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Review by Dr Helen Szamuely

Abigail Woods:                        

 

A Manufactured Plague

The History of Foot and Mouth Disease in Britain

 

2004     Earthscan     208 pp     1-84407-080-8

 

The 2001 foot and mouth epidemic was was described as the most severe in this country's history. But when one starts disentangling truth and propaganda (or plain falsehood) one realizes that it was not the epidemic itself that was severe but the government's handling of it. The Ministry and its tame scientists refused to contemplate ring vaccination, despite the anguished pleas of many highly respected veterinarians and despite clear evidence all round the world that vaccination does work. Instead, they pressed ahead with contiguous culling, a misnomer if ever there was one, since it was a wholesale slaughter of healthy animals, often in appalling conditions.

 

Few other organizations came out well of that whole shambolic period. The NFU listened to its richer members and supported the slaughter, though its spokesmen have used every possible opportunity since then to announce that they did not oppose vaccination and, in any case, they did so because they were told by government scientists that there were no alternatives. Other producer organizations wavered but, on the whole, stayed with the same opinion.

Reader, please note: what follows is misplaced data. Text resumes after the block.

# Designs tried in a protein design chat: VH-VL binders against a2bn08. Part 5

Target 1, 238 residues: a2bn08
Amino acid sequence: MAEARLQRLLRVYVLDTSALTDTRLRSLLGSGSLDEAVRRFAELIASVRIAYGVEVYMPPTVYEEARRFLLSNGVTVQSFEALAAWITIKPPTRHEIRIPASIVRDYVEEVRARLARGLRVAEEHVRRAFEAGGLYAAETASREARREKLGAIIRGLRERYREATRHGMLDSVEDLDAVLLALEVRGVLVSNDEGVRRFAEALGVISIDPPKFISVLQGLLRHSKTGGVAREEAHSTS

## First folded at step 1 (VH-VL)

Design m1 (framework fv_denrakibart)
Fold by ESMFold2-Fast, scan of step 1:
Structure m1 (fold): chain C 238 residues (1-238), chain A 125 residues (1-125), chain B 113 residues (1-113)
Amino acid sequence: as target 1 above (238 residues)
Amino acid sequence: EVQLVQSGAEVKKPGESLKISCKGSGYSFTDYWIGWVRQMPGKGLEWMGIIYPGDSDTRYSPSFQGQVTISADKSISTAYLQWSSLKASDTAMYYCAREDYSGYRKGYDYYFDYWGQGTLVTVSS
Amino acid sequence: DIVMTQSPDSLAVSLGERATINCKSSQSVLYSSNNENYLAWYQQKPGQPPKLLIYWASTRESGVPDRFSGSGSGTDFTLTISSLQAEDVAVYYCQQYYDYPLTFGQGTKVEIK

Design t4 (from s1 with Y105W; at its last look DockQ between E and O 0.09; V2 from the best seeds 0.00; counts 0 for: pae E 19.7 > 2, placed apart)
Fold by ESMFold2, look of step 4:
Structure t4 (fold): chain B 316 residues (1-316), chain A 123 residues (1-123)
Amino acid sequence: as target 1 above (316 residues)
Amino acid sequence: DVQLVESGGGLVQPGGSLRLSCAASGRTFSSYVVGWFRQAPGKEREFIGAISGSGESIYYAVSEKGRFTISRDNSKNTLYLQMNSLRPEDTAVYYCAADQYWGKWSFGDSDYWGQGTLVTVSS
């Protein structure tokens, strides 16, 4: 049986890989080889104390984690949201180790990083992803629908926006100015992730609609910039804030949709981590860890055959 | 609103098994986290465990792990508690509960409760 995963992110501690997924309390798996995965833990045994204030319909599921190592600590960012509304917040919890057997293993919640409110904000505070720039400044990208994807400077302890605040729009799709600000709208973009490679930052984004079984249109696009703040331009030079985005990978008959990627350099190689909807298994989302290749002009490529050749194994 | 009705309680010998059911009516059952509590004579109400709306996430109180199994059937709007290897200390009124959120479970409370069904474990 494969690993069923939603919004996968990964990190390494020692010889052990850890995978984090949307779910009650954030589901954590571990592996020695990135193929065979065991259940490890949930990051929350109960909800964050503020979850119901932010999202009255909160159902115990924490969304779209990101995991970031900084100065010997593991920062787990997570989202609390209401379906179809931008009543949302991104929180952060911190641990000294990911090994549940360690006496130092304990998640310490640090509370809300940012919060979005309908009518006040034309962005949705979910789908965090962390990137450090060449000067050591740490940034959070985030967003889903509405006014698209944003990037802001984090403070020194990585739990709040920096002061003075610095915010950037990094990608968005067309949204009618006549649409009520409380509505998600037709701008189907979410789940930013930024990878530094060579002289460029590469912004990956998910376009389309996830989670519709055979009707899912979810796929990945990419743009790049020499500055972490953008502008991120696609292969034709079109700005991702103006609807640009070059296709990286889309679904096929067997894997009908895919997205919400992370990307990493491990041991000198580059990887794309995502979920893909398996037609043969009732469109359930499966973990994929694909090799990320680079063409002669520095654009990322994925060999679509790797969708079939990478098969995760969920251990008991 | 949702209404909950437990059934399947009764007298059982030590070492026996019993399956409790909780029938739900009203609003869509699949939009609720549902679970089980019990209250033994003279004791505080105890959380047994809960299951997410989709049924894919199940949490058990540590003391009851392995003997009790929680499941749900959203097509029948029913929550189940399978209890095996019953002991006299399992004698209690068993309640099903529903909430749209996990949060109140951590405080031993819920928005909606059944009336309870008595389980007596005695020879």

The RSPCA, so vociferous on the subject of hunting, was very little in evidence when some of the more shocking stories started coming out.

 

Some courageous farmers and livestock owners stood up to the might of the state, reinforced as it was eventually by highly efficient and disciplined but rather bemused soldiers. After the epidemic more legislation was introduced that tried to impose draconian penalties on all those who refused to obey diktats, however stupid and counterproductive they might be.

 

For those of us who were and still are involved in these rows and arguments it is enlightening but also depressing to read Abigail Woods's book. She traces the history of the disease in Britain from the beginning of the nineteenth century and shows quite conclusively that its reputation as the animal plague to end all plagues stems entirely from the legislative acts that were introduced to cope with the disease.

 

A ban on imported livestock meant that when FMD reappeared in Britain at the end of the nineteenth century, other countries refused to buy British animals. To the few influential exporters slaughter appeared a preferable alternative. Similarly, the imposition of movement bans, cancelling of fairs and markets propelled opinion towards mass slaughter of animals.

 

The real tragedy of the situation is that, while this may have appeared to be the right answer at the turn of the nineteenth and twentieth centuries, the development of vaccination since then should have changed opinion. But as with meat inspection, so with treatment of various animal diseases: the veterinarian science of Britain, controlled by the ministry (under different names) has not moved much beyond the end of the nineteenth century. Whether we shall do so as a result of the shock of the last epidemic and the government's treatment of it, remains to be seen. In the meanwhile, Abigail Woods's book should be made compulsory reading in DEFRA, NFU and numerous other organizations.